After all my work on consciously being aware of self sabotage, I had to admit that all this year I have been self sabotaging in business. After the most successful year ever in business, I am having a much much worse year. I see that I have created this by taking on risky and unprofitable projects.
It seems that every time a big leap and improvement in life conditions happens then I have some sort of backlash, a downturn. This seems to happen with happiness levels and with finances. If I get too content, I find myself starting to entertain worry thoughts. Too successful and decisions are made to limit this to bring things back into the realm of what I am used to, back to struggle and stress.
So after reading Gay Hendrick’s marvellous Upper Limit book, I understand that early on in life a thermostat setting was fixed for us by our caretakers and parents. This thermostat setting determines how much love, happiness, health, wealth we allow into our lives. If we are brought up by parents with a happy marriage or one full of conflict that is what we are likely to have ourselves. If we are brought up with wealth or poverty, we are likely to expect that in life for ourselves later on as this is what is normal to us.
Whenever we step beyond this thermostat setting and raise it then a part of us feels that something is ‘wrong’. It is not what we are used to, not what we feel (on a subconscious level) what we deserve. So we find ourselves acting to limit our success.
“I have a limited tolerance for feeling good. I have a limited tolerance for my life going well”. Gay Hendricks
Yes, I can see this. However these last couple of years I have been gradually inching my upper thermostat up by extending periods of contentment in my life and removing obvious sources of stress. First I have made the decision and commitment to allow more happiness in (even though on some level it terrifies me). I spend time in nature every day, practise mindfulness, go to the gym and look after my health, and reduce money stress by saving. This is the main practice for raising the inner thermostat. Nothing too wild or risky here! Just gradual little steps in a consistent direction of feeling happier.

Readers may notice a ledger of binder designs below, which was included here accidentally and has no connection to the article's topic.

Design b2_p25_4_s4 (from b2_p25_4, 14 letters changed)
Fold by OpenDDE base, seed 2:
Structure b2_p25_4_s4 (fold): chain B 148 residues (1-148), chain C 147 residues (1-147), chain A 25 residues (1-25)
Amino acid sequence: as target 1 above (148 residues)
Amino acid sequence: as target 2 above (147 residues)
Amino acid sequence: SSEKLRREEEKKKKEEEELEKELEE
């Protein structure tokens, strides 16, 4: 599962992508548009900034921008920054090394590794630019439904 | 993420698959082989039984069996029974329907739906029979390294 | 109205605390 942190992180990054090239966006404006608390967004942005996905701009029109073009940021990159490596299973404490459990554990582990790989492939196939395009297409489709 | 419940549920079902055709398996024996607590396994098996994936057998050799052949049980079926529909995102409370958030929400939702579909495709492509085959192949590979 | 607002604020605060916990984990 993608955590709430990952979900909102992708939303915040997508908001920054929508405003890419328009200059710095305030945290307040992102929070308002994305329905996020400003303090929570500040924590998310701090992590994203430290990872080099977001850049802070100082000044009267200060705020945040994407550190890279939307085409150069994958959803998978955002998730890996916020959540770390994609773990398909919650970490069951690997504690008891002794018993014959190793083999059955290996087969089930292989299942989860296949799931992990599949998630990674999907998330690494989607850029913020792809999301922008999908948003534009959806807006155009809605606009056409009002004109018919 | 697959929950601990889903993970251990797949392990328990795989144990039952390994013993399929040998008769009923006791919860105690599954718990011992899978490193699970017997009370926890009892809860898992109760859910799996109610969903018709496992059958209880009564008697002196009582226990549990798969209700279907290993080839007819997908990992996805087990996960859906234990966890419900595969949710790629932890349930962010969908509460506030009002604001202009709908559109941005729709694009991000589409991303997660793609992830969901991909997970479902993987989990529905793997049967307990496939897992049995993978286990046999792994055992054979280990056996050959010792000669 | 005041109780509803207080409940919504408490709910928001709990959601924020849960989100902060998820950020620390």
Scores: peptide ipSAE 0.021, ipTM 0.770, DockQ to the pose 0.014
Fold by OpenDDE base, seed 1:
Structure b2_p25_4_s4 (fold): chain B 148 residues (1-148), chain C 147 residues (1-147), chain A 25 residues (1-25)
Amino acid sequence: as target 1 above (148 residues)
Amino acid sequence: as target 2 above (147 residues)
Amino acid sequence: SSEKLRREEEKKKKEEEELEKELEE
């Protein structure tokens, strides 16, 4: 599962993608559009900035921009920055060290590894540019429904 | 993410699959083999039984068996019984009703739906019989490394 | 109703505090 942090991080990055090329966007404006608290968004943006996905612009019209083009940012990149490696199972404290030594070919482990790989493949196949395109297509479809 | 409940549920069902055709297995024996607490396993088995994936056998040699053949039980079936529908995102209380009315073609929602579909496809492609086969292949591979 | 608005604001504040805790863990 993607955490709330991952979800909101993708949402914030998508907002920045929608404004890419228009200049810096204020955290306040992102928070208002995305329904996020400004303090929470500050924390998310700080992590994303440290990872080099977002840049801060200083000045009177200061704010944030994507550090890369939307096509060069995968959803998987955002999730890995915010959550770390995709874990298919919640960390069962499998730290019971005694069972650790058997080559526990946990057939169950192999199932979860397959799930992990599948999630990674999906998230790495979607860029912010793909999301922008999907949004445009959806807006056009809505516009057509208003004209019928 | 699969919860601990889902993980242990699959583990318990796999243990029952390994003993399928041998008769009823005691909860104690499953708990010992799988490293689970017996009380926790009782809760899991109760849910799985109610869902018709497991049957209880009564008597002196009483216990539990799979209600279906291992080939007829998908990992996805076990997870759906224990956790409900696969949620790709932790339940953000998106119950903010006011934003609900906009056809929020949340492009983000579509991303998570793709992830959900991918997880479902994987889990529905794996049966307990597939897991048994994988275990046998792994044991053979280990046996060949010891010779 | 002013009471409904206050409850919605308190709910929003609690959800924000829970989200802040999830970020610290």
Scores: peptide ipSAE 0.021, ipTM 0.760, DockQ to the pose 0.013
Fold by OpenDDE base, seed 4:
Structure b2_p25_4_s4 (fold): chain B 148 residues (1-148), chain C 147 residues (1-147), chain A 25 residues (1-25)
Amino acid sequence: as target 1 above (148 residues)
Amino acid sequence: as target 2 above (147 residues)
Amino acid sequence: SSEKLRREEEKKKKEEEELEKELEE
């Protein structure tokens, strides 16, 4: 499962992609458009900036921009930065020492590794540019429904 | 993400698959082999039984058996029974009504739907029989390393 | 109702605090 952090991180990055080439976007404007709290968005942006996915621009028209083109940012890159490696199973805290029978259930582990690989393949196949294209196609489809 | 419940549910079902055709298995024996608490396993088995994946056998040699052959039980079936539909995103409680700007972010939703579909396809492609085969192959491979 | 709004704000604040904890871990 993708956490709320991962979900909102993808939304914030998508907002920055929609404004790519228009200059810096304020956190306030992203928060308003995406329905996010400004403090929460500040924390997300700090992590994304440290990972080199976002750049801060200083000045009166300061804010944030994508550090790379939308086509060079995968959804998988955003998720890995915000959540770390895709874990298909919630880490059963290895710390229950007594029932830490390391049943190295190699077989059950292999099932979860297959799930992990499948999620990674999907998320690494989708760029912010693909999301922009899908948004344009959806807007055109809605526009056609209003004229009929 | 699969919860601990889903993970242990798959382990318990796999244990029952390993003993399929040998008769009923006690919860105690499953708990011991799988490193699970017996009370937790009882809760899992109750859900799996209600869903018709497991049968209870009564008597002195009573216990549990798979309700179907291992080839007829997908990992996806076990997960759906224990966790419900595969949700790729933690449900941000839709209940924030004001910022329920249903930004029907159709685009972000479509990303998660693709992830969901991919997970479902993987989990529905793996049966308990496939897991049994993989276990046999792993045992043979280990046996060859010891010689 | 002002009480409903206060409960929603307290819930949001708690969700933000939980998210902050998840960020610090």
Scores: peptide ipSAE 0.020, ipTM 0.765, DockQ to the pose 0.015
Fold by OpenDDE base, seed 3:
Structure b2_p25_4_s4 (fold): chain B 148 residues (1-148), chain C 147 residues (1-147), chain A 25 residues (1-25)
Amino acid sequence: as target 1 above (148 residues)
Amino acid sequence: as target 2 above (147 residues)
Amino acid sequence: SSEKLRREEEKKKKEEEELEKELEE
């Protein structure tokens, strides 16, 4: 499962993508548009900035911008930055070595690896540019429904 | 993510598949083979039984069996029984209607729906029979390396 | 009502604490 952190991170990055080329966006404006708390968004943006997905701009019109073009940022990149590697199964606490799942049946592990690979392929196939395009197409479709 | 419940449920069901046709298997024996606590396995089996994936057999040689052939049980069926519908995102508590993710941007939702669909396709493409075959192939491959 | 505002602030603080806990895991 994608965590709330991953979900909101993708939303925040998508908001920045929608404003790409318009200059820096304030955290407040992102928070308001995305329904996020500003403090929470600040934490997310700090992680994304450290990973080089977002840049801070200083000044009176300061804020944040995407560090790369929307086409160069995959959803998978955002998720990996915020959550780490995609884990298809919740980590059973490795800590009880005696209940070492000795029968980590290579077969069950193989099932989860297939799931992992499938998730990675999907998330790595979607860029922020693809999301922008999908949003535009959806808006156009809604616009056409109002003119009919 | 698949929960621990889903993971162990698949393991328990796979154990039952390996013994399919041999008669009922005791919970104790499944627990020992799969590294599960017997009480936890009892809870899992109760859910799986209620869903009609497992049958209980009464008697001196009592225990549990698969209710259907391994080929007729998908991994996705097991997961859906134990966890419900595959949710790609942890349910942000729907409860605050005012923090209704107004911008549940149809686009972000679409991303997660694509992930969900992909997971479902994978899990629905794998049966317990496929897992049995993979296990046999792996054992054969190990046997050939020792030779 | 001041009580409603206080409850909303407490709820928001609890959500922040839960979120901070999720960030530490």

Even these small steps have led to a degree of discomfort though. It takes some getting used to after a lifetime of complaining and being a victim of some outside circumstance. I take responsibility that these outer circumstances originated with me. I see now that all of the struggles with money and struggles in unhappy relationships were of my own making through the choices I made. I found the damaged guys more attractive than the ones who could offer love and stability. I found struggle more attractive because that was normal in our family household. These early experiences can be so very ‘sticky’ and hard to shift. This is why I am taking small steps.
Taking the initial steps into new happier more successful territory isn’t the difficult part though. We can make a decision to dump the bad habits, the toxic relationships, and join the health club. It is the consolidation and integration after the step has been taken that is where the permanent gain is made. It is easy to slip back into old habits. It is like any addiction really. So we need to be very gently and kind with ourselves.
I am coaxing a scared child out into a bigger life, that’s how it feels to me. The child needs to know it is secure. So the first thing I have been doing is just to linger longer in the good feelings. Stretch them out a little, revel in the good feeling, witness that it is safe to do so, that nothing bad is happening as a result. Observe the feelings that arise as a result. I noticed fear and also some guilt are common responses that I have.
I am persevering. Its a slow process, and patience is necessary. Softness too, self compassion in abundance. I see that I allow periods of well being to stay for longer, and how self sabotage comes almost like clockwork as a result. I am continually watching this cycle and being as gentle as I can when I see the sabotage at work. It is a natural part of the process.